News that the controversial comedy movie “The Interview” will be shown on Christmas Day is dredging up a rather complicated, and confused, argument about the Constitution’s First Amendment.
Scott Bomboy's posts.
Three years ago, an inmate in California and his lawyer convinced a judge that the Seinfeld-inspired holiday Festivus was a legitimate religious activity. The story made national headlines, but it also contained a few lessons about the legal system—and kosher food.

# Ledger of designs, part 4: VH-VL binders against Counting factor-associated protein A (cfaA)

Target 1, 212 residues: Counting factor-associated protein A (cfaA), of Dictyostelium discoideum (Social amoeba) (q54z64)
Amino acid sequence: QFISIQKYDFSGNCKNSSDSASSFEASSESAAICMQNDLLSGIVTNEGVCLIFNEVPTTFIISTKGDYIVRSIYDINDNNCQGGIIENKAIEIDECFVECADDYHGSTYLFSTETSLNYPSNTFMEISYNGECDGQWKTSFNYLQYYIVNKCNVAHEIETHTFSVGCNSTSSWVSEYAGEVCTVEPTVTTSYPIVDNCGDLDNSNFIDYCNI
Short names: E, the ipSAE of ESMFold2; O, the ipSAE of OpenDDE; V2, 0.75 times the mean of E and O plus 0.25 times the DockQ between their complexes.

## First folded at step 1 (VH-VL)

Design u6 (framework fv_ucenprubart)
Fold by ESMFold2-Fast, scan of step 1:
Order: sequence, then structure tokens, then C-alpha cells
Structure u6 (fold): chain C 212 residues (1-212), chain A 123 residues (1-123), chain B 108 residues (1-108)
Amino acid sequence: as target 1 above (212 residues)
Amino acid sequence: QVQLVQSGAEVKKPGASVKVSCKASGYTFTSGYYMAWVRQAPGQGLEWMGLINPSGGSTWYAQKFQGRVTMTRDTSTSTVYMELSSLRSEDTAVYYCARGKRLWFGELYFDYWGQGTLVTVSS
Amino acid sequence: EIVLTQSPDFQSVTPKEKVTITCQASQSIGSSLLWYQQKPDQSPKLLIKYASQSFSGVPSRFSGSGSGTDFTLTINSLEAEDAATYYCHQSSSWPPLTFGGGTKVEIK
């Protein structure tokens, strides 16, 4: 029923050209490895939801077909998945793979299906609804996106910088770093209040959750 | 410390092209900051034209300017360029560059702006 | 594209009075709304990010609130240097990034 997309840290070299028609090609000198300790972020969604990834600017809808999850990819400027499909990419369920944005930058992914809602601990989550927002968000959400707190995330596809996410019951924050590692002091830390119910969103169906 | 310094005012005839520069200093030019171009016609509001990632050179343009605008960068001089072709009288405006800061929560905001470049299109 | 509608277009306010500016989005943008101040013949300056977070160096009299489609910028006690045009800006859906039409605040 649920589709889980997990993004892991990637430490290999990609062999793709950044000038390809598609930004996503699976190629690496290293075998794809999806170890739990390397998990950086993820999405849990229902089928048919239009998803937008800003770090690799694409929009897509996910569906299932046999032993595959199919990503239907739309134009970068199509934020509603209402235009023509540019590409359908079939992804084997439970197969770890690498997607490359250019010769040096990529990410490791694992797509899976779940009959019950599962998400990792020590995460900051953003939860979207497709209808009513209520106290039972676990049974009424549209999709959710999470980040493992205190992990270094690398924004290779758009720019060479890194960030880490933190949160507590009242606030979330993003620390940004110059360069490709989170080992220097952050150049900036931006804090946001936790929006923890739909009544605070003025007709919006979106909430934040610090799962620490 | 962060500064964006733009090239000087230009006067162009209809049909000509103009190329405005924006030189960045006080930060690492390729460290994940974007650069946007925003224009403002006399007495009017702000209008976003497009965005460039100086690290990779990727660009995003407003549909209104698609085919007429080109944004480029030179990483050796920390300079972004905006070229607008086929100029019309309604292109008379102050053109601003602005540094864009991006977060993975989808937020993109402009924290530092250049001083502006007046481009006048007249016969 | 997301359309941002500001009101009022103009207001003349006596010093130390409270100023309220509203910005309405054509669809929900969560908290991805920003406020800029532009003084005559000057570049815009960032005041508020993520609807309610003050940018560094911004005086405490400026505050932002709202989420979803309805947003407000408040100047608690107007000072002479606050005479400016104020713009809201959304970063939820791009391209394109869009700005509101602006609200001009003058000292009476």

The secret meeting was brief at the White House, and it involved a U.S. President and a King, of sorts. And even today, it generates more interest at the National Archives, in terms of image requests, than the Constitution or the Bill of Rights.
The Obama administration’s move to end a decades-long feud with Cuba’s Castro regime is shaping up as the next big tug-of-war between the executive and legislative branches.
Constituting Liberty: From the Declaration to the Bill of Rights, a new exhibition featuring a rare, original copy of the U.S. Constitution’s Bill of Rights—one of 12 surviving copies sent to the states by President George Washington in 1789—has opened at the National Constitution Center in Philadelphia on Bill of Rights Day, December 15, 2014